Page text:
Becoming a Genius #1 - Starting from Scratch

Since it's the most logical place to start, let's backtrack to my first week on board, and talk a little bit about how John, Amanda, (the other new member of the Genius Games team) and I hammered Translation: An RNA Worker Placement Game into Peptide: A Protein Building Game.

From left to right, the Genius Games team: John, Amanda, and Andrew posing in the PixelPop Festival demo room.

First of all, it would be useful for you lovely readers to know that Peptide is an open-draft card game with some resource-management elements. It is larger in scale and scope than Linkage: A DNA Card Game, but the biological process we are aping in Peptide is also more complex. After shuffling through a handful of playable prototype games that John had already built, we settled on developing the RNA translation game for two main reasons: Linkage is about DNA Transcription, and RNA Translation is the follow-up process biologically, and it was the most fleshed-out game concept. However, the very first time I saw the game that Peptide would become, it was very different. It had a board, meeples, and supported two fewer players. We ran through numerous times in all kinds of scenarios, trying to essentially put a square peg into a round hole and ‘fix’ the game as it was.

The original game board for what Peptide: A Protein Building Game would eventually become.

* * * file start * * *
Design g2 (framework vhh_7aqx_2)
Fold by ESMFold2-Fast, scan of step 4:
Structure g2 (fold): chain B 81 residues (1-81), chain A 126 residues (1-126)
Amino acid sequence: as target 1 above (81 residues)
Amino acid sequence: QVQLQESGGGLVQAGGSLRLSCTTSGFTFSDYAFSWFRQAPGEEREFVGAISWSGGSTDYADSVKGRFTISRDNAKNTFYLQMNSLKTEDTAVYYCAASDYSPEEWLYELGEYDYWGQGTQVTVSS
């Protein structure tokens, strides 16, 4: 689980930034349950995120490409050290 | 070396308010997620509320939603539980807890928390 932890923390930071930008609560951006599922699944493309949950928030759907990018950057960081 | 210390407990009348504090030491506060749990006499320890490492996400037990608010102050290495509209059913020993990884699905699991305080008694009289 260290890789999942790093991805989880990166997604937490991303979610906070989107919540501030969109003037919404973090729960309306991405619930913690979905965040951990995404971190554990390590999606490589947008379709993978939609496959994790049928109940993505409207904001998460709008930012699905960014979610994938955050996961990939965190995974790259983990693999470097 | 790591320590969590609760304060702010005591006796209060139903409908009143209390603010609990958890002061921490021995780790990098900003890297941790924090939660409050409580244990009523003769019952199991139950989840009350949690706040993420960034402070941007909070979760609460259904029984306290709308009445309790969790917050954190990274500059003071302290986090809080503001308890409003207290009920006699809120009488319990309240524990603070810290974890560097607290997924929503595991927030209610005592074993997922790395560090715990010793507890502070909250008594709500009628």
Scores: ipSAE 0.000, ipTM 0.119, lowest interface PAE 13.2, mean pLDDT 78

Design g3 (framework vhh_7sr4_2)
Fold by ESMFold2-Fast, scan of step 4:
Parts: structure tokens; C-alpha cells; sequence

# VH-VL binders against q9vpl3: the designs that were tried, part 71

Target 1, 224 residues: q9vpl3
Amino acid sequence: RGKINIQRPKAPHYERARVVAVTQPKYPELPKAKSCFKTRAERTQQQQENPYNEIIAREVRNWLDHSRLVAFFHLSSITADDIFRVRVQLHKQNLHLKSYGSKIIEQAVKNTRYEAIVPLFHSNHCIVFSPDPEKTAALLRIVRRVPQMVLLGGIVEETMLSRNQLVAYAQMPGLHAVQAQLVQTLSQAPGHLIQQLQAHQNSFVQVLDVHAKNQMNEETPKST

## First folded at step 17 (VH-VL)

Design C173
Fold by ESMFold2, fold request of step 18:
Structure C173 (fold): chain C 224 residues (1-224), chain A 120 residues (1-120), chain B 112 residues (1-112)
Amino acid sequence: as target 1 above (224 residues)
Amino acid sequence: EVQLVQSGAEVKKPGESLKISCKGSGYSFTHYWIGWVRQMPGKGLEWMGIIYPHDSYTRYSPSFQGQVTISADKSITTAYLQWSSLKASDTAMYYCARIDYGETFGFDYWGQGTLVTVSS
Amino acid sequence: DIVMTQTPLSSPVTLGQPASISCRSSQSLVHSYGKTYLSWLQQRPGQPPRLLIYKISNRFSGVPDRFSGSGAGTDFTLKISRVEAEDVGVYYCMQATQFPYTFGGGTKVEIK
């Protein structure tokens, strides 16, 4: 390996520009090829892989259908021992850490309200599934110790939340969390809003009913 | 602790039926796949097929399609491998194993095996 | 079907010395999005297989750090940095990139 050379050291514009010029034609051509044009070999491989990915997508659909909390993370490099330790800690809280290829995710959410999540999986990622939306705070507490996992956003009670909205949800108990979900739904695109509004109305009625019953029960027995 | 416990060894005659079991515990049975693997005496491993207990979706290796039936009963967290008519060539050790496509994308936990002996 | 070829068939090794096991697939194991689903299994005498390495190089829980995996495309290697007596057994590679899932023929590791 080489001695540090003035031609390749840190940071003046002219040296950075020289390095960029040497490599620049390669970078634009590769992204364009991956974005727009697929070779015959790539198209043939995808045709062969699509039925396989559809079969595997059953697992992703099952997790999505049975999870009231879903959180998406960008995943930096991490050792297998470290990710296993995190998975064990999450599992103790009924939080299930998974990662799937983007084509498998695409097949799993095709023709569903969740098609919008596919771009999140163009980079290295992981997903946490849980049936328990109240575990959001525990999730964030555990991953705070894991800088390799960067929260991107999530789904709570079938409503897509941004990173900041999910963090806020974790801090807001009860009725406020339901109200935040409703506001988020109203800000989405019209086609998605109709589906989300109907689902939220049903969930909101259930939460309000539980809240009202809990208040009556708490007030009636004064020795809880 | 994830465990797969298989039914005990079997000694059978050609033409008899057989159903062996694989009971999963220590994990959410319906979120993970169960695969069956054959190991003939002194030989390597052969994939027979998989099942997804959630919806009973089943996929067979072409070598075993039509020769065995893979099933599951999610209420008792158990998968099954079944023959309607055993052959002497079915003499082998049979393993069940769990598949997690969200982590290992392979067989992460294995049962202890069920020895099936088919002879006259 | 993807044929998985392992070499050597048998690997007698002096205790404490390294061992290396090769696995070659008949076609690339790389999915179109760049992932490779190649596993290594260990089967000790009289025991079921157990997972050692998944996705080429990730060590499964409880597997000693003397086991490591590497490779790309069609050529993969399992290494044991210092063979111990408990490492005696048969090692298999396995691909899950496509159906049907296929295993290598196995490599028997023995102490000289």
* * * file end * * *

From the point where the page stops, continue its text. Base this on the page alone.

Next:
I think this was simply a case of fresh perspective paying dividends, and how working in a team setting can change everything. When you’ve put in the time and effort to design a game board and rules to support it, you’re less likely to try to solve problems by dismantling what you’ve built. Basically, I had no real attachment to the concept as it was, so the easiest solution was to breaking the game down into its most basic form. Taking all of the game board locations and their functions, Translation the board game became Peptide the card game. Cards are quick and easy for any designer to create and iterate on, but we found right away that we were onto something. Rather than weighted resource collection, the game morphed into a face-up card draft and felt more interactive as a result. Organelles from the board still provided similar functions in their new card forms, but new dynamics emerged as we ‘stole’ cards from each other. Also, we quickly found that the game could handle more players cleanly, whereas the worker placement version would have capped at four. This was actually important for financial reasons as well as gameplay reasons. Obviously, it costs drastically more to print and distribute a board game versus a card game. A game board alone can add several dollars to manufacturing costs, let alone all the additional components and costs that go along with having a board (meeples, tokens, artwork, etc.). Scaling back to a card game means our Kickstarter funding goal can be lower, and therefore we’ll have a higher chance to succeed! Takeaway #1: When a game you’re developing isn’t coming together how you want it to, don’t be afraid to strip it down to its core and rebuild. Takeaway #2: For Kickstarter, start small and build up. It mitigates some risk, and lets you chalk up some successes to earn credibility. -Andrew